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Wednesday, November 13, 2013

“xp_delete_file”: A simple PowerShell Script alternative

There are numerous threads that can be found on “xp_delete_file” regarding various issues when used in a Maintenance Plan in SQL Server to remove old database backup (bak) or transaction backup (trn) from the disk and folder. This is a built-in and undocumented extended stored procedure and used internally by the Maintenance Plan Wizard. This Extended Stored Procedure can also be executing manually in SSMS such as:

declare @filedate datetime
set @filedate = getdate() - 5
execute master.dbo.xp_delete_file 0, 'd:\temp\', 'bak', @filedate, 1

Issues:
We often find that the maintenance task fails with the following error message in ERROR Log and SQL Agent Job history respectively. In addition to the message, we will also see mini-dump in the SQL Server log folder.

Error: 18002, Severity: 20, State: 1.
Exception happened when running extended stored procedure 'xp_delete_file' in the library 'xpstar.dll'. SQL Server is terminating process 73. Exception type: Win32 exception; Exception code: 0xc0000005.

Source: Maintenance Cleanup Task Execute SQL Task Description: Executing the query "EXECUTE master.dbo.xp_delete_file 0, N'd:\temp', N'trn', N'2010-01-21T13:00:00' " failed with the following error: "A severe error occurred on the current command. The results, if any, should be discarded. A severe error occurred on the current command. The results, if any, should ... The package execution fa... The step failed.

If we run “xp_delete_file” manually in SSMS, we may see the following error message:

Msg 0, Level 11, State 0, Line 0
A severe error occurred on the current command.  The results, if any, should be discarded.
Msg 0, Level 20, State 0, Line 0
A severe error occurred on the current command.  The results, if any, should be discarded.

Alternative to “xp_delete_file”:
As this functionality has some known issues and consequences, it is wise to use PowerShell script as an alternative.  Following are a few examples on how to remove older “bak” or “trn” files from a folder as well as from sub-folder. This PowerShell Script can be used to delete any kind of files from disk.

Example One (based on number of days):
Remove database backup files with the extension “bak” which are longer than 5 days old.

# target path
$TargetPath = "d:\temp\"

# files to delete more than 5 days
$Days = 5

# extension of the file to delete
$Extension = "*.bak"
$CurrentDate = Get-Date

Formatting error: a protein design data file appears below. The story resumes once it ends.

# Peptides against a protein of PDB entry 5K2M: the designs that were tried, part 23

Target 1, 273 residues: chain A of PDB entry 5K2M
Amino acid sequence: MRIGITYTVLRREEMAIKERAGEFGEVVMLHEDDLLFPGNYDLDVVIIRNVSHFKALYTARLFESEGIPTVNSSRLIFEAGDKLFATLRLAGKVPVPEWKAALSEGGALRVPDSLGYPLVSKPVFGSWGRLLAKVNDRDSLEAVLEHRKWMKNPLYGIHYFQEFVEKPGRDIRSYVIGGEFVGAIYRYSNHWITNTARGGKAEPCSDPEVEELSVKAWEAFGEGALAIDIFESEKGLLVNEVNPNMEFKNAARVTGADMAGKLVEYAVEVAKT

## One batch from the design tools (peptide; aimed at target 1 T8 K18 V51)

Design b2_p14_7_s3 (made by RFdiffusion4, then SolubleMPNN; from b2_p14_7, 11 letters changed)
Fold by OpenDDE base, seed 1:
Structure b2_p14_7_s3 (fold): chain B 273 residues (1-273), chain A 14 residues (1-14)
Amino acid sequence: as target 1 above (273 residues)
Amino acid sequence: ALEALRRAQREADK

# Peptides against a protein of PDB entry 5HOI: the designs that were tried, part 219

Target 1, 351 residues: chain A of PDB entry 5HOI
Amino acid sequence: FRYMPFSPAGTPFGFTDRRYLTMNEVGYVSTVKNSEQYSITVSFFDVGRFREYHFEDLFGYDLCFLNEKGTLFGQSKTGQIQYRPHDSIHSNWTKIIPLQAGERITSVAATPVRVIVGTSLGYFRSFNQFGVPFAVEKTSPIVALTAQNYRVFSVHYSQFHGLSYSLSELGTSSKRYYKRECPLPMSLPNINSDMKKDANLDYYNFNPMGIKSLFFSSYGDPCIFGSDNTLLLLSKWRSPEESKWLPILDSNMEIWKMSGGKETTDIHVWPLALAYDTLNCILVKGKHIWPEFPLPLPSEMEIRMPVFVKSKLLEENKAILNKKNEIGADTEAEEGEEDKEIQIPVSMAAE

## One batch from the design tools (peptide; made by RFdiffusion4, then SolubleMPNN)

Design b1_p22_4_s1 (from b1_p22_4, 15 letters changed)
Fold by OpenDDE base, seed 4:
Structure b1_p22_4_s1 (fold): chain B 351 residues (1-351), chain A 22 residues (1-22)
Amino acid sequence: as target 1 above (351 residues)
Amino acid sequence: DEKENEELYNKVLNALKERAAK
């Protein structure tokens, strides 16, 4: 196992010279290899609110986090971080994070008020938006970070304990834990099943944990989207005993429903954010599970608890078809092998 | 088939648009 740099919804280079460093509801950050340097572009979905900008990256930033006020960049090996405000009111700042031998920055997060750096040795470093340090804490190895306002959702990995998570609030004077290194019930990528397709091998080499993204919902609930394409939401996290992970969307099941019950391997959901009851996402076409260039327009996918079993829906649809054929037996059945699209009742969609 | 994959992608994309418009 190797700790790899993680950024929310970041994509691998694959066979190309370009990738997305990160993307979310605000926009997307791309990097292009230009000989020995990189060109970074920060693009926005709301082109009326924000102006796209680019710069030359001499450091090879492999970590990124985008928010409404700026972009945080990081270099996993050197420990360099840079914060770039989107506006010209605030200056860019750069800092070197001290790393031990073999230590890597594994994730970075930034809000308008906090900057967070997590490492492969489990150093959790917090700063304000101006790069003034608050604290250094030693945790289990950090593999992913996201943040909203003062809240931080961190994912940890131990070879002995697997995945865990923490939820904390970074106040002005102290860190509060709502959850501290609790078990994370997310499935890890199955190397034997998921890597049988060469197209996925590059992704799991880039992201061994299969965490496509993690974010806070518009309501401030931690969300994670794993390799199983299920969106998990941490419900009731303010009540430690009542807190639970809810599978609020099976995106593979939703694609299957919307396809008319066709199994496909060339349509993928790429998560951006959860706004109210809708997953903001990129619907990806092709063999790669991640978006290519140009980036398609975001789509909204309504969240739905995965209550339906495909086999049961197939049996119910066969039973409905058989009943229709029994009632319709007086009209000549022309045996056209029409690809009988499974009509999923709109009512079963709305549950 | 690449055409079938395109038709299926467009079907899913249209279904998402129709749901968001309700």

$LastWrite = $CurrentDate.AddDays(-$days)

# Get files based on lastwrite filter in the specified folder
$FilesToDeletes = Get-Childitem $targetpath -Include $Extension -Recurse | Where {$_.LastWriteTime -le "$LastWrite"}

foreach ($File in $FilesToDeletes)
    {
    if ($File -ne $NULL)
        {   
        Remove-Item $File.FullName | out-null
        }
    }


Example Two (based on number of hours):
Remove transaction log backup files with the extension “trn” which are longer than 10 hours old.

# target path
$TargetPath = "d:\temp\"

# files to delete more than 10 hours
$Hours = 10

# extension of the file to delete
$Extension = "*.trn"
$CurrentDate = Get-Date
$LastWrite = $CurrentDate.AddHours(-$Hours)

# Get files based on lastwrite filter in the specified folder
$FilesToDeletes = Get-Childitem $targetpath -Include $Extension -Recurse | Where {$_.LastWriteTime -le "$LastWrite"}

foreach ($File in $FilesToDeletes)
    {
    if ($File -ne $NULL)
        {   
        Remove-Item $File.FullName | out-null
        }
    }


Using PowerShell script in SQL Agent Job (SQL 2008+):
Using PowerShell Script in SQL Server Agent Job is simple. Follow the steps described below:

1.      Create a new SQL Agent Job, for example “Remove_older_BAK_files”.
2.      “In the Job Step properties” – select “PowerShell” as a type (figure #1).
3.      Paste the PowerShell script. Don’t forget to adjust your path and day parameter according to your need.
4.      Exit by saving the job and then execute it.

If you want to use the above job in a Maintenance Plan, you can use “SQL Server Agent Job Task” as shown below (figure #2).

Figure #1: SQL Agent Job with PowerShell Script:


 
Figure #2: Maintenance Plan with PowerShell Scripted Job:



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